- The Washington Times - Wednesday, February 2, 2000

The key word in East Asia in the new century is “link” both in the physical and non-physical senses. In an old song popular in Korea some time ago, a heroine curses the sea for separating her from her lover. East Asians have taken some time to realize that it is not the waters but land mass and human beings themselves which separates them from one another.

Across the channels and indeed the oceans there are increasing volumes of prosperous trade, traffic and communication. However, across the Demilitarized Zone in the waist of the Korean peninsula and further across the Eurasian continent there is virtually no traffic going on. People are divided by chasms of their own making preconceptions, culture, religion, ideology or pseudo-ideology; income gaps, myopic interests, misguided ideas or by sheer habit.

Slow, cautious and tenuous as it may appear at the beginning there are movements in East Asia cutting across these barriers. First of all there is emerging a regular summit meeting of ASEAN (Association of South East Asian Nations) and three countries in the northeast China, Japan and Korea the so-called ASEAN Plus Three. This meeting will be an improvement on the summit conference of the ASEAN Plus Three, which began two years ago and includes in its agenda issues of common interests for both north and southeast Asian countries. The immediate common concern of the member countries is of course the stabilization of financial systems. But included in the agenda are also such a wide range of issues as a free-trade area and even the possibility of a common currency. Problems in the realm of high politics are also considered a part of the agenda for the future.

This is not of course the first time that such an idea has been discussed. There was the East Asia Economic Caucus, for instance, advocated by Mahathir, the Malaysian prime minister, in 1991 which was not realized due mainly to objections by the United States. People hope that the present project, if successful, would serve also as a channel of more lively exchanges in social and cultural areas as well between the two parts of East Asia. In the Conference of ASEAN Plus Three held in Manila at the end of last year, China, Japan and Korea agreed to engage in joint research on possible economic cooperation between the three countries upon an initiative of President Kim Dae-jung of Korea. This is a very timely arrangement and would hopefully work as a good precedent for East Asia in the new century. (There have been reports in Korean newspapers that the response from the American side was negative. However, American sources deny this and further add that they should welcome a movement like this.)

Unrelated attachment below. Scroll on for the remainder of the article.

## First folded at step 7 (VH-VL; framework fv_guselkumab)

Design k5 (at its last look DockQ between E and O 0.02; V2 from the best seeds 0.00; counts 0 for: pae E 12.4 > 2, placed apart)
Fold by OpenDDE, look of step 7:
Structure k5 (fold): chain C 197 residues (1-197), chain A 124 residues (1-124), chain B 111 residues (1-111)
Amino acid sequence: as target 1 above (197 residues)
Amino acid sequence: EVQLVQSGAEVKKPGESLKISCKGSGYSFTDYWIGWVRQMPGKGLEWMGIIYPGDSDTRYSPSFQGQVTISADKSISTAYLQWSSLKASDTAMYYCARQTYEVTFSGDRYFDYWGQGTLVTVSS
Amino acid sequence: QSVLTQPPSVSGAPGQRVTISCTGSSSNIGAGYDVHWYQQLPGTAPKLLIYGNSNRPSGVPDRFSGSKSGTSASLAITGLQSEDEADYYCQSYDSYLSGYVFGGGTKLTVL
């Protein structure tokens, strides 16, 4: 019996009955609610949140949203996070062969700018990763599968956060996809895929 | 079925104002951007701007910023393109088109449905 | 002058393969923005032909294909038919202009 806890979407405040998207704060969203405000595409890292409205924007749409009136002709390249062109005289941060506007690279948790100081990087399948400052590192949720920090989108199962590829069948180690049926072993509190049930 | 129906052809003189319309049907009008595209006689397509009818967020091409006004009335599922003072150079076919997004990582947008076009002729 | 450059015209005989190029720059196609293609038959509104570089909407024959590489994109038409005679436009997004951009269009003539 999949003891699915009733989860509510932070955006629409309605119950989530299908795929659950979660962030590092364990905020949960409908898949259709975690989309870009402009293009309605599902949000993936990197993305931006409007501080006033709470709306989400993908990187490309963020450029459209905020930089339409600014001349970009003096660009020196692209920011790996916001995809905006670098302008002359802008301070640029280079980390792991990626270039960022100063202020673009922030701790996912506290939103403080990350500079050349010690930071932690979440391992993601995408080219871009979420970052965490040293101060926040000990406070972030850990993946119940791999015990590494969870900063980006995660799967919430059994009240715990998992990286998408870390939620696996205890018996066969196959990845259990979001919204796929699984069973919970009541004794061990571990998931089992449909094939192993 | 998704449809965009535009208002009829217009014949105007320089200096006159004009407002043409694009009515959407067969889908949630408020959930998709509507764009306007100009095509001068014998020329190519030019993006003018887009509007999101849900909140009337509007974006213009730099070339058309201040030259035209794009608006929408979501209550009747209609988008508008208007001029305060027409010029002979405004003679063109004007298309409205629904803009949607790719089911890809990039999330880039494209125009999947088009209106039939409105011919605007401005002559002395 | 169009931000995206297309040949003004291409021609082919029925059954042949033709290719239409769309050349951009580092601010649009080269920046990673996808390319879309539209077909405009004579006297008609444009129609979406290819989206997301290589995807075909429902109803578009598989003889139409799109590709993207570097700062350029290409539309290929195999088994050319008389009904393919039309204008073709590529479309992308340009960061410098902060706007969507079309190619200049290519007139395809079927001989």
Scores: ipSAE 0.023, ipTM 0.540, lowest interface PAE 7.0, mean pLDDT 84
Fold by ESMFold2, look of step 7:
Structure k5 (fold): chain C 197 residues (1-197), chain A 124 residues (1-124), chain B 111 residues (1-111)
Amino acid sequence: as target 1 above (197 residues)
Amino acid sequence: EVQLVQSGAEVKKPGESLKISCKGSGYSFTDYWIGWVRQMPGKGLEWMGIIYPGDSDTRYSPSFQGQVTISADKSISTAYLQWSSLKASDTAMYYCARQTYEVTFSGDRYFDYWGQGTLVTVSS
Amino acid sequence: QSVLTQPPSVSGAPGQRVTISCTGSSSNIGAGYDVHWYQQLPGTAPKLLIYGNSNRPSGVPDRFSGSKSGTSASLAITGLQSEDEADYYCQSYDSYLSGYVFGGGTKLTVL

There are signs of breathing space even in the relations between the two Koreas which remained frozen in the previous government under Kim Young-sam. South Korean tourists are regularly visiting Kumkang Mountain. There have even been visits to South Korea by North Korean basketball teams and a circus recently. Korea-Japan relations, ridden with rancors of the past as well as with difficulties over some of the current issues, are expected to turn into a new phase particularly on the occasion of the World Cup events of the year 2002. Again the initiatives taken by President Kim Dae-jung on his last visit to Japan furthered the developments in this direction.

But the link of the century would be the construction of a transportation network directly connecting Asia and Europe. There had been significant contacts between the two continents throughout the ages. However, direct relations between the two have remained rather scarce of late. There will be a meeting in Seoul this year when 27 heads of state from Europe and Asia will come together. We expect that this will mark a turning point in the relations between the two continents a stepping stone toward the project of the century connecting the great land masses. The significance of such a project does not of course lie in transportation alone. Economically this will drastically accelerate the development of the northeastern region of Asia, which is believed to be one of the last great depositories of natural resources of the world. It will also have an enormous impact on the growth of tourism and cultural exchanges. However, the greatest benefit which may accrue from this project will be a guarantee of better security and improved environments of peace for the next generation.

Finally above all there should be a link between the poor and the rich. East Asia is a region where extreme poverty coexists side by side with some of the world’s greatest wealth. Some countries have gross domestic product in the range of $30,000 per person or even more, while the others have less than $1,000. At least one country has been in a famine situation for some time; hundreds of thousands of people have died of starvation. A radically new approach, like an Asian version of the Marshall Plan is essential in ensuring a brighter prospect for the 21st century. In all these projects connections between people are at least as important as that between the states.

Ra Jong-yil is a professor at Kyung Hee University in Seoul and a special assistant to the president, National Council of New Politics, a government party in South Korea.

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